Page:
database is it permits the maintenance of a related set of
files or tables that can provide information to several
different users. So how do these database structures
differ? you might ask. Thats a good question. Read on
and find out.
LIST DATABASES. List databases link records
together through the use of pointers. The pointer is a
data element in one record (normally the master record)
that points to the actual disk location of another
logically related record, as illustrated in figure 3-7.
HIERARCHICAL DATABASES. Hierarchical
databases consist of elements that act in a superior-
subordinate or parent-child relationship. What this
means is that one element is linked to another element in
the database. The superior element points to one or
more subordinate elements. There can also be a
subordinate of a subordinate, which will enable many
hundreds of elements to be connected. See figure 3-8.
NETWORK DATABASES. Network databases
are very similar to hierarchical databases except that an
element can have one or more superiors. Network
structure permits the connection of the nodes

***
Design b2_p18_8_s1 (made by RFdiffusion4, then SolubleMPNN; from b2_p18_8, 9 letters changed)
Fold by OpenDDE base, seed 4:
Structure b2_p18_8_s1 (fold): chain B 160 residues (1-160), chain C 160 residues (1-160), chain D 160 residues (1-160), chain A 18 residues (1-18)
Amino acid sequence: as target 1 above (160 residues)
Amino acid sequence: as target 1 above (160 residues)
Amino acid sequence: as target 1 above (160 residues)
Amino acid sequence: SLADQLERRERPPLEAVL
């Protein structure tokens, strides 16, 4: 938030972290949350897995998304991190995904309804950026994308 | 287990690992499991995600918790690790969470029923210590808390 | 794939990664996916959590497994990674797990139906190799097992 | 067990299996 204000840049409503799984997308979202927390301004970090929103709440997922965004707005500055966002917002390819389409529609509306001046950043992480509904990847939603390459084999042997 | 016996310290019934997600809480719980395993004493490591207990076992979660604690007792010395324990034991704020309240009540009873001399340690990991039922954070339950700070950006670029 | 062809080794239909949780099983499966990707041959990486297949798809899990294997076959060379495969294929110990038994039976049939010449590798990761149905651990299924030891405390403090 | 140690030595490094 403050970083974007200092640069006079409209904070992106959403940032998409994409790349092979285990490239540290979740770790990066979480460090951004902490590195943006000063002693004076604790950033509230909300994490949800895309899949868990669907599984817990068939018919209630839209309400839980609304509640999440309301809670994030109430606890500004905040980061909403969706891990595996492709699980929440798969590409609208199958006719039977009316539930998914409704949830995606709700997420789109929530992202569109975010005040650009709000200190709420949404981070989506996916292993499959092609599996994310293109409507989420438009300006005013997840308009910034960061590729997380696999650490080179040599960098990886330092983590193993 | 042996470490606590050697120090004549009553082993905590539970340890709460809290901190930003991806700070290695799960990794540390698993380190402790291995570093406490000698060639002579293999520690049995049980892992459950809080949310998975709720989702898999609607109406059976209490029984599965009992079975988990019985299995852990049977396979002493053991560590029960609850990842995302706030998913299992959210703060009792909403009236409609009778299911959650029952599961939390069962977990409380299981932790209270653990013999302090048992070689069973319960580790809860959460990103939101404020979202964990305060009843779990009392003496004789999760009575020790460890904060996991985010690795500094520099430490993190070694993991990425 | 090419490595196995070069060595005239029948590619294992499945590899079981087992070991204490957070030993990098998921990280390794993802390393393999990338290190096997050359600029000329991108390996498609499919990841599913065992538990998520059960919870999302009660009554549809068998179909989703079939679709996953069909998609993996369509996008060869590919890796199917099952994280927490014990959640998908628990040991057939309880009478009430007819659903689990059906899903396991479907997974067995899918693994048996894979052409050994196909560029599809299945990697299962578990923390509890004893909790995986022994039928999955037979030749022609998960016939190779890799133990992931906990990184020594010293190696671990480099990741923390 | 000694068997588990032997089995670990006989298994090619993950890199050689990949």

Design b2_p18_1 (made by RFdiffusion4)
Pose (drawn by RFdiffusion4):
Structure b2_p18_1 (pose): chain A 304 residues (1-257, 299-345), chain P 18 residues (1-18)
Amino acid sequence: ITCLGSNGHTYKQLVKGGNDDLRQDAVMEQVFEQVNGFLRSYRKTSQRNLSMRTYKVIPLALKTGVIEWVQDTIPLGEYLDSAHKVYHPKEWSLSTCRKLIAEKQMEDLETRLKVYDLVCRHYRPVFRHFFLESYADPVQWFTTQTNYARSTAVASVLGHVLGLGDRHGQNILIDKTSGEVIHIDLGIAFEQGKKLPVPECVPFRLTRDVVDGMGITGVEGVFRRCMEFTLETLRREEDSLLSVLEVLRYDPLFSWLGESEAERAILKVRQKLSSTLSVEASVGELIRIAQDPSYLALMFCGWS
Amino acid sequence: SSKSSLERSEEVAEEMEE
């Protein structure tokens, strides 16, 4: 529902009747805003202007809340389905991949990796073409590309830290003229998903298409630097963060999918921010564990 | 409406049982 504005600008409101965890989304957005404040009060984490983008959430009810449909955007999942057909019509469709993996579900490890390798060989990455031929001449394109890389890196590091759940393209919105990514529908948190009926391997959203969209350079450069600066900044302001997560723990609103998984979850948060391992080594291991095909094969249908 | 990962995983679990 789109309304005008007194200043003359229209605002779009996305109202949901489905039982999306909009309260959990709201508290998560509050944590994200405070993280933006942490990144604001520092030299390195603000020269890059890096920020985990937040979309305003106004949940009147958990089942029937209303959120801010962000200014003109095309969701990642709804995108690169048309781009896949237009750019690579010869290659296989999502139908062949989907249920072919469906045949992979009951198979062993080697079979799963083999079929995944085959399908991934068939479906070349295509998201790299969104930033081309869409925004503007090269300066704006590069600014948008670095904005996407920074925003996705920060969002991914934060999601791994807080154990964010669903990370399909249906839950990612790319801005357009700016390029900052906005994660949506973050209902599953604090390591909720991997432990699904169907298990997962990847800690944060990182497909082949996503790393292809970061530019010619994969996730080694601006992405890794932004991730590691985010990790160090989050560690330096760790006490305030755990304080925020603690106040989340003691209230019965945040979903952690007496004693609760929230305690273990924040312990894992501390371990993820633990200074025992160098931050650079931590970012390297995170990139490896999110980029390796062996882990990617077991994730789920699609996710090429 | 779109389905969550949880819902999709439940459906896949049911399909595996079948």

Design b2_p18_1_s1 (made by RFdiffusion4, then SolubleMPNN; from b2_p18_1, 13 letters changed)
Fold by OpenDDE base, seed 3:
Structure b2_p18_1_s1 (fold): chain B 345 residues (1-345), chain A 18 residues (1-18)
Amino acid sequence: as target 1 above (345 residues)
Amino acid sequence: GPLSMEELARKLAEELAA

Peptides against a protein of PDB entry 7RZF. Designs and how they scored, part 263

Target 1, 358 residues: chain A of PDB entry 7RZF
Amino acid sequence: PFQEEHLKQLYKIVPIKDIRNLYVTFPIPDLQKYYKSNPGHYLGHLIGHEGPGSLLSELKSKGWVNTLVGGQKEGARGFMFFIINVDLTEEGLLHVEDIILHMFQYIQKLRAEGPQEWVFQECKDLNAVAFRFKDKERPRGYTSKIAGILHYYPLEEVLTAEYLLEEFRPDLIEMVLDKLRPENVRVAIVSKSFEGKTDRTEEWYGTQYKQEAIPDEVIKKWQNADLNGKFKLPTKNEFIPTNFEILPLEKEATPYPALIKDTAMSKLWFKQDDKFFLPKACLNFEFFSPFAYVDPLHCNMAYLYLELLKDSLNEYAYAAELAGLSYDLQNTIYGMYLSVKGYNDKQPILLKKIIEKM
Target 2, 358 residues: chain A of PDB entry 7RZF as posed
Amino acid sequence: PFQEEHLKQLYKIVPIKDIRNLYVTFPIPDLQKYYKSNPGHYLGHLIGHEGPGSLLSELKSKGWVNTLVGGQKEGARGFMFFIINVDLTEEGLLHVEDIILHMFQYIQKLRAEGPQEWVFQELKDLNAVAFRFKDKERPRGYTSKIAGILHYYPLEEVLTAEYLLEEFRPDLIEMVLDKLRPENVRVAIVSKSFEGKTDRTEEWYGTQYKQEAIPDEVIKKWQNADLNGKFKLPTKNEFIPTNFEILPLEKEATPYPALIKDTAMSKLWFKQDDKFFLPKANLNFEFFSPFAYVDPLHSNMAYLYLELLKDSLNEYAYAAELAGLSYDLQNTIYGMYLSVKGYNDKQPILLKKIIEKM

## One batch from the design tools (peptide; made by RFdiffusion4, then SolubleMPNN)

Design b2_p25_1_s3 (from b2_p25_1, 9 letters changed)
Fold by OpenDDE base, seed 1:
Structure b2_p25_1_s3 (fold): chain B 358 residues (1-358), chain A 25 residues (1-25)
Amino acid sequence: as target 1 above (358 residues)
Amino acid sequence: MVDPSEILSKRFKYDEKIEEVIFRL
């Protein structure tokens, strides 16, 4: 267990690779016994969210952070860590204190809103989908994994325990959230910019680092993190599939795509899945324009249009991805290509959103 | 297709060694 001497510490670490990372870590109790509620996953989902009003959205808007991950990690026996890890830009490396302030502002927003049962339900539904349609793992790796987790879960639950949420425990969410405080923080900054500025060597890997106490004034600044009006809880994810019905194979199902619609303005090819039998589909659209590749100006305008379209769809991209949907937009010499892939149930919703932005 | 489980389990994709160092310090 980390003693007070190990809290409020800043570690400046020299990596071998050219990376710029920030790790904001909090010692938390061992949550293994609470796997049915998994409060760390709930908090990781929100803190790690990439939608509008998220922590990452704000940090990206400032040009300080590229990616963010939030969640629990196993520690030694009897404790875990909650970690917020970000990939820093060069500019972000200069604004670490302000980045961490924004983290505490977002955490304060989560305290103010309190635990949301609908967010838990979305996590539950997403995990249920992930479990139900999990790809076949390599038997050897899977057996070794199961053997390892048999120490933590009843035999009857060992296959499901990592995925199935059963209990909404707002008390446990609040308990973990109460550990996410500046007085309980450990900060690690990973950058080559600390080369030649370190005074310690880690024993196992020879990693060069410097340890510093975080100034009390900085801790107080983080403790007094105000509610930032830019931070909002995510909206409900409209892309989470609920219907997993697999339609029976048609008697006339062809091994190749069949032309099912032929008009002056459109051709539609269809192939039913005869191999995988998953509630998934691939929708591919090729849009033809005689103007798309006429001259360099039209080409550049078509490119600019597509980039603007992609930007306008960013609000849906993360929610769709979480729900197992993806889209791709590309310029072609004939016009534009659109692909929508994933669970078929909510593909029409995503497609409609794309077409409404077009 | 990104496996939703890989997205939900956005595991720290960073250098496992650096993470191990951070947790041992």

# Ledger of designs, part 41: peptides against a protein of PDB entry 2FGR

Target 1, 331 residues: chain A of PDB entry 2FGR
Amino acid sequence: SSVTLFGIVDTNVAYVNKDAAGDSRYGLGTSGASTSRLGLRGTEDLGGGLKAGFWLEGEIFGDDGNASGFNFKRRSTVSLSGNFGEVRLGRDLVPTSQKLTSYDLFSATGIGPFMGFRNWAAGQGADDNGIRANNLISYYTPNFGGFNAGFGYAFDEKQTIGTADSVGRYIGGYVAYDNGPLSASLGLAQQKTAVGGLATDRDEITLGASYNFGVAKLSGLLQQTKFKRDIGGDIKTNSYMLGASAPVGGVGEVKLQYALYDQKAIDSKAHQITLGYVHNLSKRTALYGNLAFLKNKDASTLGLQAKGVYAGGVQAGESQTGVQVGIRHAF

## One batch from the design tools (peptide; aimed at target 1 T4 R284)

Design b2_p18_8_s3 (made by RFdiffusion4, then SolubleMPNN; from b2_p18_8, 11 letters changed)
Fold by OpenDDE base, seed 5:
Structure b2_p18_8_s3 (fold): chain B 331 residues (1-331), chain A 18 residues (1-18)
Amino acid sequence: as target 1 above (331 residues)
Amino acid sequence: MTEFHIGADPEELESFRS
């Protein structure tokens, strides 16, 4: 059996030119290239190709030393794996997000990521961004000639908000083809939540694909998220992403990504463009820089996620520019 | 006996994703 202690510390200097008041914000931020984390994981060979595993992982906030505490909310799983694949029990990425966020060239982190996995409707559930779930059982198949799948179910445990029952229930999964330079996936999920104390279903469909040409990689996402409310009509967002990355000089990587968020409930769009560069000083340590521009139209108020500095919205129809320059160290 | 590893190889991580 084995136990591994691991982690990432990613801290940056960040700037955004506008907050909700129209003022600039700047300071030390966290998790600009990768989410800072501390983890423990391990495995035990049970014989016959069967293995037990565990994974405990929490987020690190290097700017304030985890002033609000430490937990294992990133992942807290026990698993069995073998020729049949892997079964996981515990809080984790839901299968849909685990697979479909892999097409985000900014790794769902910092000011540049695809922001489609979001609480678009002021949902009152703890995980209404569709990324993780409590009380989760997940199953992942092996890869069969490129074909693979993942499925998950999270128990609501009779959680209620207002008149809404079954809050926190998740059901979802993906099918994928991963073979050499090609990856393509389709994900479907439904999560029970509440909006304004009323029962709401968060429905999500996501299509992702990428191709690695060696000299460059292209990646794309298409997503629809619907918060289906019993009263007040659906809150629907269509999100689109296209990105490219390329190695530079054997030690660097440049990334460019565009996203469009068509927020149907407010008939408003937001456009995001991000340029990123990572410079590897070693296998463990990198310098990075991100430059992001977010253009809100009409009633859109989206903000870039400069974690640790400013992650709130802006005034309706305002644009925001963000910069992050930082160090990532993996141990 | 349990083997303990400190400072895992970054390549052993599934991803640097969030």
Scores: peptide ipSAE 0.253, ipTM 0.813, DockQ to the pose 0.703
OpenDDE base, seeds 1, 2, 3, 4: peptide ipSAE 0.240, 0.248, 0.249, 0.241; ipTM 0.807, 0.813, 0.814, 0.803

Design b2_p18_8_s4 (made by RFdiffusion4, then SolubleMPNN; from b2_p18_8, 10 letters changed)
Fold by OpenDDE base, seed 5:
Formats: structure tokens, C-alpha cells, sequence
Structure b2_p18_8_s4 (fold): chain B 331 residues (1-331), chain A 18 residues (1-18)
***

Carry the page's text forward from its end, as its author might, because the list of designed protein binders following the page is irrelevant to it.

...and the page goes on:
multidirectionally. Each node may have several owners
(or elements) and may own any number of other data
elements on the network (see figure 3-9). The database
management software permits the extraction of needed
information from such a structure to begin with any
record in the file. Although network databases are more
Figure 3-7.Example of a list database structure.
Figure 3-8.Example of a hierarchical database structure.
flexible than hierarchical databases, they still have
limitations. The networking scheme must be defined
when the database is initially created, and information
retrieval is based solely on the predefined scheme.
Figure 3-9.Example of a network database structure.